In reporting and writing Rammer Jammer Yellow Hammer, I had a feeling I might run into the ultimate sports fan. What I hadn't counted on was meeting the ultimate anti-fan. His name is Paul Finebaum, and he's an Alabama sports radio host and newspaper columnist. Finebaum has a bizarre cultural role: He makes his living stirring up controversies about Alabama football and lives in a gated community for his safety as a result. Finebaum figured out a long time ago that fans are desperate for any information about their teams—especially negative information. As one woman in the RV lot told me, "I want to not listen, but I can't."
What I didn't realize until this week is that Alabamians trust Finebaum as much as they loathe him. In a column in the Mobile Register, he called Rammer Jammer "the best book I've ever read" (though he did confess that he came to that judgment in part because he's in the book). There are well over a hundred people at each of my readings in Birmingham, and as I'm signing books I make a point of asking people why they came. About a third say they heard about it on the Finebaum Show—he said it was the best book ever.
At a store called Books & Company, I have my first totally surreal book tour moment. I look up to see former Bama quarterback Andrew Zow, the QB the year I followed the team. I'm used to seeing Zow from the stands, not standing right in front of me with two young sons in tow. I'm totally unprepared for the experience of seeing him up close—without shoulder pads, he looks like a diminutive version of Andrew Zow, football player. When I start to speak to him, I stammer like a kid meeting a hero.
By Thursday, when I head to Tuscaloosa, the rites of college football season have begun. The roadways are jammed with thousands of college football fans in RVs gaudily turned out with flags and murals, adorned with cryptic slogans like Geaux Tigers, War Eagle, Roll Tide, and, if the fan has any self-respect, equipped with PA systems that blare fight songs at an ear-splitting level.
It seems a shame that I'm re-entering Tuscaloosa in a trifling little rental car. Fortunately, not far out of Birmingham I get a call from one of those land yachts. I first met Chris and Paula Bice, the central characters in Rammer Jammer, on a Bama Web site, when I was soliciting invitations for a ride on a genuine fan RV. They were the only people to respond positively, and since then we've become close friends.
The Bices are just up the road, and they pull over and let me on board their Coachmen RV. Our destination is the local Books-A-Million, which is hosting a book signing with a tailgate-party theme. Chris thinks I should have a grand entrance, so he drives his RV to the front of the bookstore and hits the airhorn, which blasts the first few bars of the Tide fight song, "Yea, Alabama!" It works: Within three minutes of stepping off the RV, I've already been invited to a whole-pig roast.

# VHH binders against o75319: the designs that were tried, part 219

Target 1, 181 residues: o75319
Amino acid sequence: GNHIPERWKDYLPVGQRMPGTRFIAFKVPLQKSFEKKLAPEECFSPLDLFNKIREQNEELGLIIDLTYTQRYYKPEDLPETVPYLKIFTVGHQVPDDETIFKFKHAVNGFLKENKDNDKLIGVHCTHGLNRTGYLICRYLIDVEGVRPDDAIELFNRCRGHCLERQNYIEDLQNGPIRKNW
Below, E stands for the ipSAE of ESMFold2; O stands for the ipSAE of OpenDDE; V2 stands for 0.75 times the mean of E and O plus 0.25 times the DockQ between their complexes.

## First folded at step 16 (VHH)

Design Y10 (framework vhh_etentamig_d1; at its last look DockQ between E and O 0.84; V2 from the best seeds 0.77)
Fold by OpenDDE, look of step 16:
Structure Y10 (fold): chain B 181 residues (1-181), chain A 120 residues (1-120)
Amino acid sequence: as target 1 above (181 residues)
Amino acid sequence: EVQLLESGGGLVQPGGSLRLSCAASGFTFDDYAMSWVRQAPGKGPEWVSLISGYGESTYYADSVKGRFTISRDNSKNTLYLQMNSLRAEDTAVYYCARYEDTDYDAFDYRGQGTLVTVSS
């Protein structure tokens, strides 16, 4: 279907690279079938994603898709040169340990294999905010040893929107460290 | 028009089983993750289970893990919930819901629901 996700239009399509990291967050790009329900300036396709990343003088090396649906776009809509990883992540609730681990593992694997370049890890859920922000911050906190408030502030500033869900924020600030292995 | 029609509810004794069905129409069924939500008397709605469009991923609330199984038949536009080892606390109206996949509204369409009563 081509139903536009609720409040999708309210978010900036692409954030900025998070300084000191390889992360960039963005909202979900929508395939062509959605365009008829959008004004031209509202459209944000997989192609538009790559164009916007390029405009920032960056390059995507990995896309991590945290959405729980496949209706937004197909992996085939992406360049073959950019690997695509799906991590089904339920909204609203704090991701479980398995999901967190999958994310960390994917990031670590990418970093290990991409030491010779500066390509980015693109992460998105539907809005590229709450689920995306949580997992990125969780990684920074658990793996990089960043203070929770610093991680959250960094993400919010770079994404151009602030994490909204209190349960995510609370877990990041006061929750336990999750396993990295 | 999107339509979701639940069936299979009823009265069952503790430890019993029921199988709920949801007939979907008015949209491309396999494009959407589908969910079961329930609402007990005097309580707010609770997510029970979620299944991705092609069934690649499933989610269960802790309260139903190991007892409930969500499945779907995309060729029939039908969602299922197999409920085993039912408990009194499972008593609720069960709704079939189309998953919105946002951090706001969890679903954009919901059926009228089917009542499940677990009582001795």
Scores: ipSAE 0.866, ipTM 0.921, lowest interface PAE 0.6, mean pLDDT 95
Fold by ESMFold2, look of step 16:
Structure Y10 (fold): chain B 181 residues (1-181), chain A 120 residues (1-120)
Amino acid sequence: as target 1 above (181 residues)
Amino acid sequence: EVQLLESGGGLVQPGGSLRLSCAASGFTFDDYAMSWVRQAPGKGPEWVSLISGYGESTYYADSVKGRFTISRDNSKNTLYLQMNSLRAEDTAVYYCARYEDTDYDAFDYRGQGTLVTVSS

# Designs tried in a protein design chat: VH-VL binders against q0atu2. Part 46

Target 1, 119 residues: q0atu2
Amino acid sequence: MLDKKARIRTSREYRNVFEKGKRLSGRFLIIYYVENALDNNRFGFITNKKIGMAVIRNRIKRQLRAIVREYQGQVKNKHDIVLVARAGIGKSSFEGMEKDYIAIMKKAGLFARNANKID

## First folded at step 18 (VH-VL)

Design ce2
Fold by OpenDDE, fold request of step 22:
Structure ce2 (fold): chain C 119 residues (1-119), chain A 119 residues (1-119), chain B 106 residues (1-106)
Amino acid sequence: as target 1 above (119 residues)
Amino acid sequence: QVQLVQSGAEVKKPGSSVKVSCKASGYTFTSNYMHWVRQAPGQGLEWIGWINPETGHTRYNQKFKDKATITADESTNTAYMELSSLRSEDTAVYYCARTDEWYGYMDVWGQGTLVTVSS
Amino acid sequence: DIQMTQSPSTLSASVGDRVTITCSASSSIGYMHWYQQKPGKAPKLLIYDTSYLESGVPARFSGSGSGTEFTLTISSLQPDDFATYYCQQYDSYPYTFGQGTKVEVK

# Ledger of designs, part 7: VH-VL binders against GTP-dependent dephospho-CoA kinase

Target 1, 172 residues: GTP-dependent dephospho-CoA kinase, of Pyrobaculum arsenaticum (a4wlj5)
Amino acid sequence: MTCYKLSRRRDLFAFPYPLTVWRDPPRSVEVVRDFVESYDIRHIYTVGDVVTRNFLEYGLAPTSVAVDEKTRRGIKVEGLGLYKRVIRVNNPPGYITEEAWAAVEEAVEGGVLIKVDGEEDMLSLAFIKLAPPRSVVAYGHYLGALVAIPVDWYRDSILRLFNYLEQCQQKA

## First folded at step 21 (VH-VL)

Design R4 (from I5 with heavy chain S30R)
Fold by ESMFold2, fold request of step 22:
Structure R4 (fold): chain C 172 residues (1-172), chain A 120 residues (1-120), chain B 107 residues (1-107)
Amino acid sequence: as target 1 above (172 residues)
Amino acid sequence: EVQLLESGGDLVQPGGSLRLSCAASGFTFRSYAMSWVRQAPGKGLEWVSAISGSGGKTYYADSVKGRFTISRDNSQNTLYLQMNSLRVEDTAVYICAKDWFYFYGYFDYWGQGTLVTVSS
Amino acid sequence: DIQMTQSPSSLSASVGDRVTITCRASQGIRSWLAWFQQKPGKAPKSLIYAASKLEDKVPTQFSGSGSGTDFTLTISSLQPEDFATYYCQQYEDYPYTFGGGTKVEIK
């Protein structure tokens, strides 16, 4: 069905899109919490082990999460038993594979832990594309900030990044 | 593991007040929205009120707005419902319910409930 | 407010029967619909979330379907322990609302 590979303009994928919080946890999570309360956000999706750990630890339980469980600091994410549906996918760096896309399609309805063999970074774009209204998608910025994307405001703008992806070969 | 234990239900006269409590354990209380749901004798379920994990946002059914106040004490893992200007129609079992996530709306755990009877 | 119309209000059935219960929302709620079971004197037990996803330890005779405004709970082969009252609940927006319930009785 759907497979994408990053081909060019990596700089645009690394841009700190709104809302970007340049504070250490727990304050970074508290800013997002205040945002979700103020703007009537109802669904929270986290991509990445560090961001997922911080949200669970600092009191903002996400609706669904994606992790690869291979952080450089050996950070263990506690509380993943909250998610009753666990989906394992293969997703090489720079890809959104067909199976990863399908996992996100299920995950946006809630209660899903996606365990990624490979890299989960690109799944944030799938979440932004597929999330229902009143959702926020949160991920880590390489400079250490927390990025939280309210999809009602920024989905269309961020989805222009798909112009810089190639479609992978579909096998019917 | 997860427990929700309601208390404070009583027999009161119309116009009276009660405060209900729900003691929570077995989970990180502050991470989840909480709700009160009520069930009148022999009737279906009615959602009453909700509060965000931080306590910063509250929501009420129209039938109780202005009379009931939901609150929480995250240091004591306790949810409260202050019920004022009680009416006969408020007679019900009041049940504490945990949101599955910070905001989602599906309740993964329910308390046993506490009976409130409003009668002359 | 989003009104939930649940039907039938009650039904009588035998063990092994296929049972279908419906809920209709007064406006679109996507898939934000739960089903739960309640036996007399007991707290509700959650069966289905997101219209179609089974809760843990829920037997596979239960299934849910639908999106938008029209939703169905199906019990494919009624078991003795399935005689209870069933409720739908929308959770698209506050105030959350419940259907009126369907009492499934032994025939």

It's hard to know exactly why, but I get choked up in the middle of my talk. It could be exhaustion—I've been waking up at 5 a.m. to go on morning drive-radio shows and, with readings and post-readings fun, staying up too late. But I think it's something else. I look out in the crowd and see any number of Bama fans I followed around, people who, to be honest, I didn't think particularly liked me. And if they didn't like me when I was following them around with a notebook, I had no idea how my fellow RVers would react to a sometimes unflatteringly candid accountof their—our—lives. But I'm not the only one who has trouble keeping it together. When I see Jarrell Johnson, an RVer known as the "Show Chicken Man" because of his passion for chicken breeding, he gets a little misty too. There's something weirdly cathartic about this meeting—the tension between reporter and subject seems to have fallen away now that the book has been published.
Just like Andrew Zow's startling appearance in Birmingham, looking out to see the RVers in the audience is a bizarre role reversal. A quarterback who I lived and died with from the stands had shown up to see me; I'd spent months upon months trying to fit into the RV world, and now the RVers are here to check out how I live. I felt far more at ease in my previous role than in this new one. Maybe that's why I chose journalism as a profession; I feel more comfortable being uncomfortable.
After the signing, I drive back toward campus, which on a Thursday night is overrun with RVs, their generators thrumming in the night. The word "tailgate" doesn't do the scene justice; it suggests box lunches in the back of pickup trucks. These people have more than box lunches; they have their entire houses. Even relatively cheap RVs have TVs, refrigerators, stoves and ovens, and of course bathrooms. Many have "slide outs," mechanized compartments that expand when the vehicle is parked, doubling the width of its interior, and making motor homes feel that much more like regular homes. The really expensive models, which can cost well over a million dollars and look like the buses country music stars travel in, have washer/dryers, satellite TVs, and every other conceivable amenity, including, of course, mood lighting. There's one new accoutrement this year, which I see all over the lot. In a nod to the Alabama mascot, everyone seems to have decorated their RV with an 8-foot-tall inflatable elephant.
The first game of the year is this weekend—the Tide are taking on sacrificial lamb Utah State—but first, I'm hosting cocktails at a local restaurant for the RVers and fans I interviewed for the book. Then, hours before the game, in the most bizarre role reversal of all, I'll be signing books at the Bear Bryant Museum, the sanctum sanctorum of Alabama football. It's about as close to running on the turf at Bryant-Denny Stadium as a writer can hope to get. I've got my Sharpie. My writing hand is loose. I've got my game face on.